Government Funding To Remove Grenfell-Style Cladding Approved For Just One Privately Owned High-Rise

Government funding to remove dangerous Grenfell-style cladding from privately-owned tower blocks has been approved for just one building, official figures show.

The Labour Party questioned the ability of Tory ministers to fix the “crisis” as it was revealed 315 high-rise buildings are still covered in flammable aluminium composite material (ACM) cladding more than two years after the west London disaster.

The government announced it would step in after people living in private blocks of flats were left helpless by a refusal of some landlords to pay to get rid of ACM. The cladding has been blamed for the rapid spread of the Grenfell blaze.

But the £200m Private Sector Remediation Fund faced criticism as soon it was announced in May last year. Some argued not enough cash had been allocated and that buildings wrapped in other flammable cladding were not included.

Figures published on Thursday show funding has been granted for the full costs to remediate just one building out of 82 that had submitted applications by the deadline last month.

Latest government figures on its Private Sector Remediation Fund. (Photo: MHCLG)

The statistics also reveal a total of 315 private and public high-rise buildings remain covered in ACM.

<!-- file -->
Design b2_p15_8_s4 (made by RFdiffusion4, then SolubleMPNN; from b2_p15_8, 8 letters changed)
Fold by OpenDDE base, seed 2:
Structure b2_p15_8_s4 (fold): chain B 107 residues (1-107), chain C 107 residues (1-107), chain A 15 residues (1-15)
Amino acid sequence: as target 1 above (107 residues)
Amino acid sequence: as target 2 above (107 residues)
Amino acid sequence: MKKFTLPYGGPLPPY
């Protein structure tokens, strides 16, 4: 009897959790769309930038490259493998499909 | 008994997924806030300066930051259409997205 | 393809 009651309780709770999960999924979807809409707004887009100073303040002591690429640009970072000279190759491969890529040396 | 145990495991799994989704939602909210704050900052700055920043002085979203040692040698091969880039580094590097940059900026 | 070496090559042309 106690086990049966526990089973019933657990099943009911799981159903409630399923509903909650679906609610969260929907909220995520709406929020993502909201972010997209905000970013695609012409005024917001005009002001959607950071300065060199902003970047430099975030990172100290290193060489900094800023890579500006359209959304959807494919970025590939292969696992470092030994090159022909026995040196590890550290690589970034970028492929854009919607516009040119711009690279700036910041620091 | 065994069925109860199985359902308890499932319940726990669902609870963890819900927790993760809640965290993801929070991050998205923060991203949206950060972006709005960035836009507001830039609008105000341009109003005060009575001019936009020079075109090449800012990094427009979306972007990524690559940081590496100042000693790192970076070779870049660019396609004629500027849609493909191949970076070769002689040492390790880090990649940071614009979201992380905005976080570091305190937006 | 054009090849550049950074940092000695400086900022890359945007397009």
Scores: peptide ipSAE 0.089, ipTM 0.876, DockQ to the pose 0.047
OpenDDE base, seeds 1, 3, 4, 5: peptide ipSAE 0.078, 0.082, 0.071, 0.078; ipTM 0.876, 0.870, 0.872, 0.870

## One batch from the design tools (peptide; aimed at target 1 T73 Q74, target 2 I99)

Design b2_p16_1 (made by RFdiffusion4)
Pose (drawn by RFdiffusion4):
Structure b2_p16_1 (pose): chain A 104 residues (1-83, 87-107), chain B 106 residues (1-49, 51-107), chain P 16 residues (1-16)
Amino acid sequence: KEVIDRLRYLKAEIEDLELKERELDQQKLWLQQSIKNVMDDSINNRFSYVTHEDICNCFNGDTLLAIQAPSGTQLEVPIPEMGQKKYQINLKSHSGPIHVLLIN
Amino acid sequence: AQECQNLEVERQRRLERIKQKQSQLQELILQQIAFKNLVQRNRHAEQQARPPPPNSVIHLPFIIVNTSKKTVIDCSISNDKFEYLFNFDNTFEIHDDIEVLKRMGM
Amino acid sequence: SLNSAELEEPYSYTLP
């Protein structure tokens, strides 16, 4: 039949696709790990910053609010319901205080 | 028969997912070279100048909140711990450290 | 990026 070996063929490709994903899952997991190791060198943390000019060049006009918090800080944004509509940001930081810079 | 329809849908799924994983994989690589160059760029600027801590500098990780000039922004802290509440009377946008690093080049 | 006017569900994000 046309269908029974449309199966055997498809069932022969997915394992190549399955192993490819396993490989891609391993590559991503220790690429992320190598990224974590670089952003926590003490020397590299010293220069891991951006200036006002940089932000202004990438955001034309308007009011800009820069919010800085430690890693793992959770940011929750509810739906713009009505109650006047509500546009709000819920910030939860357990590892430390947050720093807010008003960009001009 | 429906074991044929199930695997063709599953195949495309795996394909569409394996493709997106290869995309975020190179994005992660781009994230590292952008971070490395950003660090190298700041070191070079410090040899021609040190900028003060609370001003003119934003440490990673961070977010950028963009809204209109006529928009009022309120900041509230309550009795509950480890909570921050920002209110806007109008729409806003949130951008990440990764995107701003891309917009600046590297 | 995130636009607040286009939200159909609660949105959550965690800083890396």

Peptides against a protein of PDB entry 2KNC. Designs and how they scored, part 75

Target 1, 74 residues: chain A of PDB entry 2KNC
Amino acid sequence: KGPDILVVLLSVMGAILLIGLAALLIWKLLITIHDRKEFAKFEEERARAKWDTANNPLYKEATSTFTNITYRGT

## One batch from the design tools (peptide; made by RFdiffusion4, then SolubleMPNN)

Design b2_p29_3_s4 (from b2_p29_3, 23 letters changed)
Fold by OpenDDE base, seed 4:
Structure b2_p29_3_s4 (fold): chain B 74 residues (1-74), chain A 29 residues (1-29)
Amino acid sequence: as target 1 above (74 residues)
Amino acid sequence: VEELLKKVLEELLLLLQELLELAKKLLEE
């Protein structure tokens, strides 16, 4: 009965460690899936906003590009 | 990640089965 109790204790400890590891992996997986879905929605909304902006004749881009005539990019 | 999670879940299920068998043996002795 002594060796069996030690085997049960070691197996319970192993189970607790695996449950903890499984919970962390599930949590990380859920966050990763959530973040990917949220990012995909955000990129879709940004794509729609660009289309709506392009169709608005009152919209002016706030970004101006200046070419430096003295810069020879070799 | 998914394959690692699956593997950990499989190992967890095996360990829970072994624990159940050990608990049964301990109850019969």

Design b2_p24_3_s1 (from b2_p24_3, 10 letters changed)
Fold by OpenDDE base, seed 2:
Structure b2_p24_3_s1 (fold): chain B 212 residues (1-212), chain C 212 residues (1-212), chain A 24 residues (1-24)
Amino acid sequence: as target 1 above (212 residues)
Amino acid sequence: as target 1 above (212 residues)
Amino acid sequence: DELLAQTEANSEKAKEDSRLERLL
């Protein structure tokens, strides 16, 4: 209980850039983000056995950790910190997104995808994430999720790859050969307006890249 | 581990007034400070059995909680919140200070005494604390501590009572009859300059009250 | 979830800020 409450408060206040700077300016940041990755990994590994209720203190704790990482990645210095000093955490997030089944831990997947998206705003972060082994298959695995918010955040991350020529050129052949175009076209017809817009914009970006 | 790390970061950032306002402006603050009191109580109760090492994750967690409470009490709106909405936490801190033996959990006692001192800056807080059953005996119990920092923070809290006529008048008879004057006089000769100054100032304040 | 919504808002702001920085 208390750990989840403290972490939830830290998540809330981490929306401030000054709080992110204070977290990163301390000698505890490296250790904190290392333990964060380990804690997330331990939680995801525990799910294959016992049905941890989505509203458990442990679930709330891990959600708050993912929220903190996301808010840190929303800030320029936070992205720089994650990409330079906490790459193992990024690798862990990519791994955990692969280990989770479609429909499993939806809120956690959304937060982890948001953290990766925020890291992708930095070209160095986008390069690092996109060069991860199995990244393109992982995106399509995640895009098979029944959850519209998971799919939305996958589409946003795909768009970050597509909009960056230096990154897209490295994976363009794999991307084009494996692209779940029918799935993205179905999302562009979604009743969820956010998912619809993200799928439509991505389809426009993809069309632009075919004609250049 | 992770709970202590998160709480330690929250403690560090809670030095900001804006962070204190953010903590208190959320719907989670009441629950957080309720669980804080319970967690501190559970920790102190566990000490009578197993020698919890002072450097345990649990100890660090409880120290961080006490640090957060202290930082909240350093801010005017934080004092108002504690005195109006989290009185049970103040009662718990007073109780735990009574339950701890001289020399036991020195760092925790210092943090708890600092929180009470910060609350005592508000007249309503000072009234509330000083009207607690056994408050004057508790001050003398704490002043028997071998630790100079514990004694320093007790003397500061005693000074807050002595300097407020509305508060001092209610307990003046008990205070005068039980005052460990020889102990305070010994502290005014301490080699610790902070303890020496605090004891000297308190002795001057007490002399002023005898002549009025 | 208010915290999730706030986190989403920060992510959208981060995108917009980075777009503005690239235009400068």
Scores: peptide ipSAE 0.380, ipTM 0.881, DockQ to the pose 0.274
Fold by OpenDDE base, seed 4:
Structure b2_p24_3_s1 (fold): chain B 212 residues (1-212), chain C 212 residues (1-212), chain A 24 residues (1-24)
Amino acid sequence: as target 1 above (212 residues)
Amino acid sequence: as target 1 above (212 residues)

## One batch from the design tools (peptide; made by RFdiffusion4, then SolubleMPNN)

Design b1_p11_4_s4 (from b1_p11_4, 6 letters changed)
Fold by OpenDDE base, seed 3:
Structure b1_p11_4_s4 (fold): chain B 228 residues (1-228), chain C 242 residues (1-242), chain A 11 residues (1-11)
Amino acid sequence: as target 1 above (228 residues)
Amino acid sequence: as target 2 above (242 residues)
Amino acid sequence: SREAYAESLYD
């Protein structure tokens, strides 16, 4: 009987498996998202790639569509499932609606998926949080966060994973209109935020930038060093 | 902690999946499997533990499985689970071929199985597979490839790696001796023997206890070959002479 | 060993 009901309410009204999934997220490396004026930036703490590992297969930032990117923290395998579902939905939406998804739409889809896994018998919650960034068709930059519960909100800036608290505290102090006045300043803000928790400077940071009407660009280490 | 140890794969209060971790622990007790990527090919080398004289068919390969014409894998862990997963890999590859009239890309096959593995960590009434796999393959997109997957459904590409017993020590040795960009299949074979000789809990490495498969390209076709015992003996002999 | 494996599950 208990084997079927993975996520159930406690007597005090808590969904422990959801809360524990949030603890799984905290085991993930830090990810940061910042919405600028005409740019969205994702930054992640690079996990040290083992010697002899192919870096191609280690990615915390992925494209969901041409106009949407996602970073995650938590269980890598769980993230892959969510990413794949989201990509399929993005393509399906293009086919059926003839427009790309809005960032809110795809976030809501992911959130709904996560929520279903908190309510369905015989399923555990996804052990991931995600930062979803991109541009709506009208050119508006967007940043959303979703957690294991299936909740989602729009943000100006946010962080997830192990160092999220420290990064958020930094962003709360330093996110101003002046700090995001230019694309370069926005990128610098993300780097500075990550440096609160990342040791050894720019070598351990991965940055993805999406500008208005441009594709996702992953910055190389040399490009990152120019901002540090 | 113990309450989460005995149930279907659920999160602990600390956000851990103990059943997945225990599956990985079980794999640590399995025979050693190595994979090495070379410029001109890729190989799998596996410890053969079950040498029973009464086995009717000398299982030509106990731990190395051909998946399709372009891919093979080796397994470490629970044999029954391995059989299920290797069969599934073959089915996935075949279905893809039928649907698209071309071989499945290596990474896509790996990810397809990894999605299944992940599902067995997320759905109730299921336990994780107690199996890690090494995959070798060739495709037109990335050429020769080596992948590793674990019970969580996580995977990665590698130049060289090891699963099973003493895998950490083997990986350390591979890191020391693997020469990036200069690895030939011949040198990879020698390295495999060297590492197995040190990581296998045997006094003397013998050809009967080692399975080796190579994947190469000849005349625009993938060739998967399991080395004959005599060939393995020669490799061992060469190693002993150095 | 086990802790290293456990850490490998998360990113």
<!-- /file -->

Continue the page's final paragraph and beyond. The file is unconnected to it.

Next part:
A Ministry of Housing Communities and Local Government spokesperson renewed the government’s threat to “name and shame” building owners who do not have a plan to protect residents. The department did not explain why only one building had been fully approved.

One campaigner who lives in a block in south London that has ACM cladding told HuffPost UK last year about how their homes remain are unsellable and it has caused anxiety, illness and financial pain.

Sarah Jones, Labour’s shadow housing minister, said: “Tens of thousands of people are going to sleep in flammable buildings and hundreds of thousands still do not know if their home is safe to live in.

“And with deadly tower blocks still being discovered two and a half years after Grenfell, there are serious questions about the government’s ability and willingness to fix this crisis.

“It shames Conservative ministers that after promising to pay for flammable cladding removal nine months ago, the government has only funded a single private block, leaving hundreds still covered.”

An MHCLG spokesperson said: “Residents’ safety remains our utmost priority and it is completely unacceptable that people are having to live in buildings with unsafe ACM cladding.

“We have written to building owners to reiterate their responsibility in keeping residents’ safe and we will not hesitate to name and shame those who do not have a clear plan to safeguard their residents.”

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This article originally appeared on HuffPost.